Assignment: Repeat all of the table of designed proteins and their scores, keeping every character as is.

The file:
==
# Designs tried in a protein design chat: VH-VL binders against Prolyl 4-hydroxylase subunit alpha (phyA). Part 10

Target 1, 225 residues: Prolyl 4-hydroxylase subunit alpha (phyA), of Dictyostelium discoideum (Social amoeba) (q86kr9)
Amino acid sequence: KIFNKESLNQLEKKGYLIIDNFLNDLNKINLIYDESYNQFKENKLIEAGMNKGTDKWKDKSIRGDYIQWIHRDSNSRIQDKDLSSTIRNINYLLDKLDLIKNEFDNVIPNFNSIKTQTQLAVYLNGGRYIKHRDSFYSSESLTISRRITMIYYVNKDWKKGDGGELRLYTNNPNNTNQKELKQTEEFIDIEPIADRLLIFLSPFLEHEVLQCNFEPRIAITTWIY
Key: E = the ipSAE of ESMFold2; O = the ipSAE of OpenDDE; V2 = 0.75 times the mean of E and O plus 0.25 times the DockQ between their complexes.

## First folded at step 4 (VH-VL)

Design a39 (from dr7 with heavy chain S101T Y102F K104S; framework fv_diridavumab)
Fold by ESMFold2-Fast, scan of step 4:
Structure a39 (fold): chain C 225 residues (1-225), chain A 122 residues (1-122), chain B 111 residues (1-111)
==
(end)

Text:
# Designs tried in a protein design chat: VH-VL binders against Prolyl 4-hydroxylase subunit alpha (phyA). Part 10

Target 1, 225 residues: Prolyl 4-hydroxylase subunit alpha (phyA), of Dictyostelium discoideum (Social amoeba) (q86kr9)
Amino acid sequence: KIFNKESLNQLEKKGYLIIDNFLNDLNKINLIYDESYNQFKENKLIEAGMNKGTDKWKDKSIRGDYIQWIHRDSNSRIQDKDLSSTIRNINYLLDKLDLIKNEFDNVIPNFNSIKTQTQLAVYLNGGRYIKHRDSFYSSESLTISRRITMIYYVNKDWKKGDGGELRLYTNNPNNTNQKELKQTEEFIDIEPIADRLLIFLSPFLEHEVLQCNFEPRIAITTWIY
Key: E = the ipSAE of ESMFold2; O = the ipSAE of OpenDDE; V2 = 0.75 times the mean of E and O plus 0.25 times the DockQ between their complexes.

## First folded at step 4 (VH-VL)

Design a39 (from dr7 with heavy chain S101T Y102F K104S; framework fv_diridavumab)
Fold by ESMFold2-Fast, scan of step 4:
Structure a39 (fold): chain C 225 residues (1-225), chain A 122 residues (1-122), chain B 111 residues (1-111)